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Author Topic: Articles for intrusive thoughts  (Read 7424 times)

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Offline Cheesus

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Articles for intrusive thoughts
« on: April 17, 2012, 11:42:24 AM »
I have noticed that intrusive thoughts seem to dominate the OCD spectrum of anxiety disorders. Here are some articles that saw me freed from intrusive thoughts. Take them to heart.

http://www.anxietycare.org.uk/docs/obsessionalthinkingonline.asp
http://www.panic-and-anxiety-attacks.com/intrusive-thoughts/
http://www.ocdonline.com/Rethinkingtheunthinkable.php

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You can't calm the waves, but you can learn to surf!

Basis of Recovery
Intrusive Thoughts
A Philosophy of Anxiety

Offline Cheesus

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Re: Articles for intrusive thoughts
« Reply #1 on: May 26, 2012, 05:09:43 PM »
Bump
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You can't calm the waves, but you can learn to surf!

Basis of Recovery
Intrusive Thoughts
A Philosophy of Anxiety

Offline aqsa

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Re: Articles for intrusive thoughts
« Reply #2 on: July 16, 2013, 06:27:58 AM »
i have also read the article rethinking the unthinkable by steven phillipson.its great,basically the technique that he has taught is based on the principle of classical conditioning and its name is exposure and response prevention.where u keep urself facing ur obsession rather carrying out any ritual to neutralise it.the key method is facing te anxiety and reconditioning the mind.its great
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Offline No worries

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Re: Articles for intrusive thoughts
« Reply #3 on: September 08, 2013, 06:52:26 AM »
Great thread, really informative - thanks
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All you need to know about anxiety and how to recover (I did not write this, but I agree with every word)

Here are the basics

Offline thunderbreak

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Re: Articles for intrusive thoughts
« Reply #4 on: December 22, 2013, 08:05:37 AM »
I like one of the points here:

http://*****.com/lib/5-steps-to-reduce-worrying-and-anxiety/0006636

Quote
3. Accept and observe thoughts and feelings.

The goal is to look at your worry thought instead of “looking through it,” LeJeune says. That is, you begin viewing these thoughts as “separate from yourself,” he says. You remind yourself that your thoughts are not reality. They’re not actual events. Separating thoughts from reality is called “cognitive defusion” in ACT.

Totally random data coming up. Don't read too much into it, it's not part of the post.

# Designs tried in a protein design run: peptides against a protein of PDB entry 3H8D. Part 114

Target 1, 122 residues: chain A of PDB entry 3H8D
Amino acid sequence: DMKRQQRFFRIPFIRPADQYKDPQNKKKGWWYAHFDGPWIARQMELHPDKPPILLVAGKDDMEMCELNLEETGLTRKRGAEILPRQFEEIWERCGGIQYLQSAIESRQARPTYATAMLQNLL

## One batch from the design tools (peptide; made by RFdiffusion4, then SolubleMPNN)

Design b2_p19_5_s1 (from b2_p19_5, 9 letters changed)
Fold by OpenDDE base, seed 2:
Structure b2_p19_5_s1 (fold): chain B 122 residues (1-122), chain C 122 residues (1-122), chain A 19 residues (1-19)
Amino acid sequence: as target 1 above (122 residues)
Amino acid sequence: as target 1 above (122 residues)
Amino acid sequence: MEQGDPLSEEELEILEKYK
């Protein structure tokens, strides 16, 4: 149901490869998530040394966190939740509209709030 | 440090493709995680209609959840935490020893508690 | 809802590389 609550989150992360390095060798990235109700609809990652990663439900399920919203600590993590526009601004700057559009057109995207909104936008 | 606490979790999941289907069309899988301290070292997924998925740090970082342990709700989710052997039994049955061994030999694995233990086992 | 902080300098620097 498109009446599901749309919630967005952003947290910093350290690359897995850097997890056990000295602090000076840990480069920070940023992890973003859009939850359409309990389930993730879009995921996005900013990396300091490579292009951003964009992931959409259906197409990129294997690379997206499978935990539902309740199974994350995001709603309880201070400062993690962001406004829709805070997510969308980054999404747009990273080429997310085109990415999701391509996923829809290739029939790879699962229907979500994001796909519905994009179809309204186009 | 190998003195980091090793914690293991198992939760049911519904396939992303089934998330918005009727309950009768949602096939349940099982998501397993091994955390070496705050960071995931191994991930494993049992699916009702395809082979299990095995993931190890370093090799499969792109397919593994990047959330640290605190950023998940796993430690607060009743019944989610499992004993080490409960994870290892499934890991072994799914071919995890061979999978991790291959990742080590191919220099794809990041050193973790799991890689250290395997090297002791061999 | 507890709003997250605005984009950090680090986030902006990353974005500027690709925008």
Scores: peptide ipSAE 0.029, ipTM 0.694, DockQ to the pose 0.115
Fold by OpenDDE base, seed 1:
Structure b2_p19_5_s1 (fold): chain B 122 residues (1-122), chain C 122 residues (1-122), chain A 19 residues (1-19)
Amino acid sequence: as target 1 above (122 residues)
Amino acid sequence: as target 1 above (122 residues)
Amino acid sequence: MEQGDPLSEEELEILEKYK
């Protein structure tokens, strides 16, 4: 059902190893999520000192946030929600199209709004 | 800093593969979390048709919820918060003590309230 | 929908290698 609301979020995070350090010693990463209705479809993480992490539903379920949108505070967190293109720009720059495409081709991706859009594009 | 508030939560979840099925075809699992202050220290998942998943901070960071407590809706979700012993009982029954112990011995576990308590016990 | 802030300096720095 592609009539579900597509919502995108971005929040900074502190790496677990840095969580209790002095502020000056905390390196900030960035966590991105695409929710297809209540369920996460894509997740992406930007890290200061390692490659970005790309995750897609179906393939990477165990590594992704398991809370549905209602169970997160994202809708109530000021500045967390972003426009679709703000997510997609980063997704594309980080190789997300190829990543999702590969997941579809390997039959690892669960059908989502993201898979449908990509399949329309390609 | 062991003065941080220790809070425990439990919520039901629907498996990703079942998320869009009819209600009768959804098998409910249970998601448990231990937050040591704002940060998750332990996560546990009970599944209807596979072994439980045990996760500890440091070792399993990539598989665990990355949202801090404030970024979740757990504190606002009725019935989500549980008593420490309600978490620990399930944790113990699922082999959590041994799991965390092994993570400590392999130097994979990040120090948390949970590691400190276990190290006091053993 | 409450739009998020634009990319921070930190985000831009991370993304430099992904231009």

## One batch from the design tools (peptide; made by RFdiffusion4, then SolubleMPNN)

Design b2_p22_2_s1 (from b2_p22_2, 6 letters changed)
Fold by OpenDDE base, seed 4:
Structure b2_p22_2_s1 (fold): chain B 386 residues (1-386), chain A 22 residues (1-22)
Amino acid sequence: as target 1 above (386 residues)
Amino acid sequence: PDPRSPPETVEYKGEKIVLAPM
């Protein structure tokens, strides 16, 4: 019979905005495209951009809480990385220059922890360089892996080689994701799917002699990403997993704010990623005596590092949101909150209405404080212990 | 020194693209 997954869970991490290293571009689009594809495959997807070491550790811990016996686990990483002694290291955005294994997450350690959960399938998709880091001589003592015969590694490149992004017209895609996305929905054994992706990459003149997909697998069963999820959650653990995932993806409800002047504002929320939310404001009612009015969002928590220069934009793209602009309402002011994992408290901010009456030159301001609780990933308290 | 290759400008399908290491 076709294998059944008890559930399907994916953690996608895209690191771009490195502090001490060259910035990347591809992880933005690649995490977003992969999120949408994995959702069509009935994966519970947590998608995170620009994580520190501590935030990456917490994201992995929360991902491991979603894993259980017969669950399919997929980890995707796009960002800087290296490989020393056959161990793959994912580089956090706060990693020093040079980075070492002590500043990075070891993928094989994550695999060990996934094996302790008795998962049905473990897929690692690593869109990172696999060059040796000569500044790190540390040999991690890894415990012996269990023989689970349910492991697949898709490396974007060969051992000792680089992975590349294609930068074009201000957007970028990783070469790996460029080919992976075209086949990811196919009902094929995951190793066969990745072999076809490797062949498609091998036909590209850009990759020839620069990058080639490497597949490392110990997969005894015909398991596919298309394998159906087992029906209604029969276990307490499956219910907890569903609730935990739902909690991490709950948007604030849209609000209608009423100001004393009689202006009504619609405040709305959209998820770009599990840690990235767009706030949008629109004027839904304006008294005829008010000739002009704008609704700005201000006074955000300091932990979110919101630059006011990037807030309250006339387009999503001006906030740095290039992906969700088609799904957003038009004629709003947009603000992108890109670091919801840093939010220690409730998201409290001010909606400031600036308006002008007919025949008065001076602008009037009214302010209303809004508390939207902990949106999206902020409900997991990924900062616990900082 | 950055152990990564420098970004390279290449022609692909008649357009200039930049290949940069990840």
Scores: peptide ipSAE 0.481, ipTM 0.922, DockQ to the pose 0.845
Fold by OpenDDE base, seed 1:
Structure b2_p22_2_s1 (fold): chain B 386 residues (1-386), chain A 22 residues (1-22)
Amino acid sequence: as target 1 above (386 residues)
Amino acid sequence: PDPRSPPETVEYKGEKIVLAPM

There are various defusion exercises that can help. For instance, let’s say that you have a fear of earthquakes, and you’re in California for the first time. Not surprisingly, you’re on edge, and every time you hear a loud noise, you think it’s an earthquake. One way to accept and observe this worry thought is by imagining an earthquake gnome, LeJeune says. Imagine the earthquake gnome saying the worry thoughts in a squeaky voice. You might say, “He’s not very smart. I’m not going to listen to him.”

You aren’t trying to rid yourself of these thoughts but you’re trying to distance yourself from them.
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Offline OCD_intrudes_on_me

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Re: Articles for intrusive thoughts
« Reply #5 on: June 17, 2014, 08:23:51 PM »
I suppose most OCD is based upon intrusive thoughts, but the types of thoughts differ. Some pertain to numbers, others regarding placement of objects, some health and still others religious. Mine seem to be all of the above, but writing poetry tends to help. Does anyone know if there is any connection between creative and intrusive thought? Would the creative thought block or alter the intrusive thought patterns, because of using the same part of the brain?

Sorry, just throwing out thoughts here (and self-medicating through writing-lol).  :)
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Offline carosyrup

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Re: Articles for intrusive thoughts
« Reply #6 on: October 24, 2014, 05:12:45 PM »
My intrusive thoughts are almost always constant but when I do art it all seems to fade away and I can focus.  It's a good distraction and I think creative things take a lot of brain power so there isn't enough for the thoughts.  Maybe this will help that's just what works for me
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